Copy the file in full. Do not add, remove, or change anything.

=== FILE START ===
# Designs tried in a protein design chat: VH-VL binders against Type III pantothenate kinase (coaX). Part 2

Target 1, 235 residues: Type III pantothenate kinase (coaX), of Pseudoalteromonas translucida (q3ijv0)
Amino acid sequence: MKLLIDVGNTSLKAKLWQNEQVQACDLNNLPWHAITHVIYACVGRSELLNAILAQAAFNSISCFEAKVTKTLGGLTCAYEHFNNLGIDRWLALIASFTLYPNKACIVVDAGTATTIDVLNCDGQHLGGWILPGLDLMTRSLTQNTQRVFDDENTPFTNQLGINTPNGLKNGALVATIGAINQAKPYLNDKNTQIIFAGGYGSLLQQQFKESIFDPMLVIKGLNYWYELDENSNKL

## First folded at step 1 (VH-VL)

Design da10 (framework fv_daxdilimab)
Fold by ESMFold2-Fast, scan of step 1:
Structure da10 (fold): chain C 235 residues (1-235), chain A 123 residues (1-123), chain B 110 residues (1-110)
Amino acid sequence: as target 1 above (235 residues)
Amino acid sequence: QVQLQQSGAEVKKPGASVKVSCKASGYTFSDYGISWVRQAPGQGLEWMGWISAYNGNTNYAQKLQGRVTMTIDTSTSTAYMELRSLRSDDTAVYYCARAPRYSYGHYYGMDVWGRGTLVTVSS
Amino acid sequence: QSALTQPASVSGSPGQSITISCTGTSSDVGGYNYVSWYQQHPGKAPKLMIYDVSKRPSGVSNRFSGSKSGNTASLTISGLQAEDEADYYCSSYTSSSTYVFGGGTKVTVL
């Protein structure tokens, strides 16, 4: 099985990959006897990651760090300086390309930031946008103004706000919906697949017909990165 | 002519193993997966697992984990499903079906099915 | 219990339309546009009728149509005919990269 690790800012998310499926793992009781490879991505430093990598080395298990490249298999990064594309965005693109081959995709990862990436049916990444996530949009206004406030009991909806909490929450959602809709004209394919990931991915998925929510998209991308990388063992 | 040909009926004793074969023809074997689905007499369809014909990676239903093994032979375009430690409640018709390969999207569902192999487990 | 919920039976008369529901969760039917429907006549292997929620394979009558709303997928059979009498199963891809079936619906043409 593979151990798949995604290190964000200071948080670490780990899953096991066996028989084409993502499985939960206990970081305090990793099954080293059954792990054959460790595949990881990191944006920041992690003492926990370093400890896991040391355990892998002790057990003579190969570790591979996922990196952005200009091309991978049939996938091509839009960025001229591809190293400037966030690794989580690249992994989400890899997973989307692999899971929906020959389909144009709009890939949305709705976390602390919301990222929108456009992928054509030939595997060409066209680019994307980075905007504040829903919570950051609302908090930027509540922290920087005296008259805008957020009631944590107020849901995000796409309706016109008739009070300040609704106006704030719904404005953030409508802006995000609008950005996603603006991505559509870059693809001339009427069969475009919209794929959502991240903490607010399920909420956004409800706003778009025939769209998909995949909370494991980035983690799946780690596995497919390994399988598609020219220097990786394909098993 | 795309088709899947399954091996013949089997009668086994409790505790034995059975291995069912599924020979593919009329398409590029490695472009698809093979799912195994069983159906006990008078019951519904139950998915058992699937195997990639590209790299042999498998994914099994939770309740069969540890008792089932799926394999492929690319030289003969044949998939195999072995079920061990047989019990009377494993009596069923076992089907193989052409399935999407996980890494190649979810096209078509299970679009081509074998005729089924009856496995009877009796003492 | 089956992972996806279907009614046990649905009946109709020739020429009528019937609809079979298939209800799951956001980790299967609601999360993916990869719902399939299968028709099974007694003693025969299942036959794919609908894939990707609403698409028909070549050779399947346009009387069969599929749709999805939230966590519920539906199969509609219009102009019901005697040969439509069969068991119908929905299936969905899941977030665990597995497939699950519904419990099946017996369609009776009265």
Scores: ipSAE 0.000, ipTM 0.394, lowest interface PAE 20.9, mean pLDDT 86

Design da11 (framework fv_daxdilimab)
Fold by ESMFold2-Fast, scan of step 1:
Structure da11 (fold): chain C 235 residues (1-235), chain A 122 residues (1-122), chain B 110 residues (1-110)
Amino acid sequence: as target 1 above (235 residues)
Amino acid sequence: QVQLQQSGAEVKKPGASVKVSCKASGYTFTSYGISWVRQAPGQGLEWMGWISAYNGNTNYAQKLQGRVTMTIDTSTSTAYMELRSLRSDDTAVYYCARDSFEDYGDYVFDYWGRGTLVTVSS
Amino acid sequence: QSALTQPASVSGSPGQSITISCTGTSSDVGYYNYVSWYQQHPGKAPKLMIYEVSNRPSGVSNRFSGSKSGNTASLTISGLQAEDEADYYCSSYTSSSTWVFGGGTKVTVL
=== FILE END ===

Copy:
# Designs tried in a protein design chat: VH-VL binders against Type III pantothenate kinase (coaX). Part 2

Target 1, 235 residues: Type III pantothenate kinase (coaX), of Pseudoalteromonas translucida (q3ijv0)
Amino acid sequence: MKLLIDVGNTSLKAKLWQNEQVQACDLNNLPWHAITHVIYACVGRSELLNAILAQAAFNSISCFEAKVTKTLGGLTCAYEHFNNLGIDRWLALIASFTLYPNKACIVVDAGTATTIDVLNCDGQHLGGWILPGLDLMTRSLTQNTQRVFDDENTPFTNQLGINTPNGLKNGALVATIGAINQAKPYLNDKNTQIIFAGGYGSLLQQQFKESIFDPMLVIKGLNYWYELDENSNKL

## First folded at step 1 (VH-VL)

Design da10 (framework fv_daxdilimab)
Fold by ESMFold2-Fast, scan of step 1:
Structure da10 (fold): chain C 235 residues (1-235), chain A 123 residues (1-123), chain B 110 residues (1-110)
Amino acid sequence: as target 1 above (235 residues)
Amino acid sequence: QVQLQQSGAEVKKPGASVKVSCKASGYTFSDYGISWVRQAPGQGLEWMGWISAYNGNTNYAQKLQGRVTMTIDTSTSTAYMELRSLRSDDTAVYYCARAPRYSYGHYYGMDVWGRGTLVTVSS
Amino acid sequence: QSALTQPASVSGSPGQSITISCTGTSSDVGGYNYVSWYQQHPGKAPKLMIYDVSKRPSGVSNRFSGSKSGNTASLTISGLQAEDEADYYCSSYTSSSTYVFGGGTKVTVL
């Protein structure tokens, strides 16, 4: 099985990959006897990651760090300086390309930031946008103004706000919906697949017909990165 | 002519193993997966697992984990499903079906099915 | 219990339309546009009728149509005919990269 690790800012998310499926793992009781490879991505430093990598080395298990490249298999990064594309965005693109081959995709990862990436049916990444996530949009206004406030009991909806909490929450959602809709004209394919990931991915998925929510998209991308990388063992 | 040909009926004793074969023809074997689905007499369809014909990676239903093994032979375009430690409640018709390969999207569902192999487990 | 919920039976008369529901969760039917429907006549292997929620394979009558709303997928059979009498199963891809079936619906043409 593979151990798949995604290190964000200071948080670490780990899953096991066996028989084409993502499985939960206990970081305090990793099954080293059954792990054959460790595949990881990191944006920041992690003492926990370093400890896991040391355990892998002790057990003579190969570790591979996922990196952005200009091309991978049939996938091509839009960025001229591809190293400037966030690794989580690249992994989400890899997973989307692999899971929906020959389909144009709009890939949305709705976390602390919301990222929108456009992928054509030939595997060409066209680019994307980075905007504040829903919570950051609302908090930027509540922290920087005296008259805008957020009631944590107020849901995000796409309706016109008739009070300040609704106006704030719904404005953030409508802006995000609008950005996603603006991505559509870059693809001339009427069969475009919209794929959502991240903490607010399920909420956004409800706003778009025939769209998909995949909370494991980035983690799946780690596995497919390994399988598609020219220097990786394909098993 | 795309088709899947399954091996013949089997009668086994409790505790034995059975291995069912599924020979593919009329398409590029490695472009698809093979799912195994069983159906006990008078019951519904139950998915058992699937195997990639590209790299042999498998994914099994939770309740069969540890008792089932799926394999492929690319030289003969044949998939195999072995079920061990047989019990009377494993009596069923076992089907193989052409399935999407996980890494190649979810096209078509299970679009081509074998005729089924009856496995009877009796003492 | 089956992972996806279907009614046990649905009946109709020739020429009528019937609809079979298939209800799951956001980790299967609601999360993916990869719902399939299968028709099974007694003693025969299942036959794919609908894939990707609403698409028909070549050779399947346009009387069969599929749709999805939230966590519920539906199969509609219009102009019901005697040969439509069969068991119908929905299936969905899941977030665990597995497939699950519904419990099946017996369609009776009265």
Scores: ipSAE 0.000, ipTM 0.394, lowest interface PAE 20.9, mean pLDDT 86

Design da11 (framework fv_daxdilimab)
Fold by ESMFold2-Fast, scan of step 1:
Structure da11 (fold): chain C 235 residues (1-235), chain A 122 residues (1-122), chain B 110 residues (1-110)
Amino acid sequence: as target 1 above (235 residues)
Amino acid sequence: QVQLQQSGAEVKKPGASVKVSCKASGYTFTSYGISWVRQAPGQGLEWMGWISAYNGNTNYAQKLQGRVTMTIDTSTSTAYMELRSLRSDDTAVYYCARDSFEDYGDYVFDYWGRGTLVTVSS
Amino acid sequence: QSALTQPASVSGSPGQSITISCTGTSSDVGYYNYVSWYQQHPGKAPKLMIYEVSNRPSGVSNRFSGSKSGNTASLTISGLQAEDEADYYCSSYTSSSTWVFGGGTKVTVL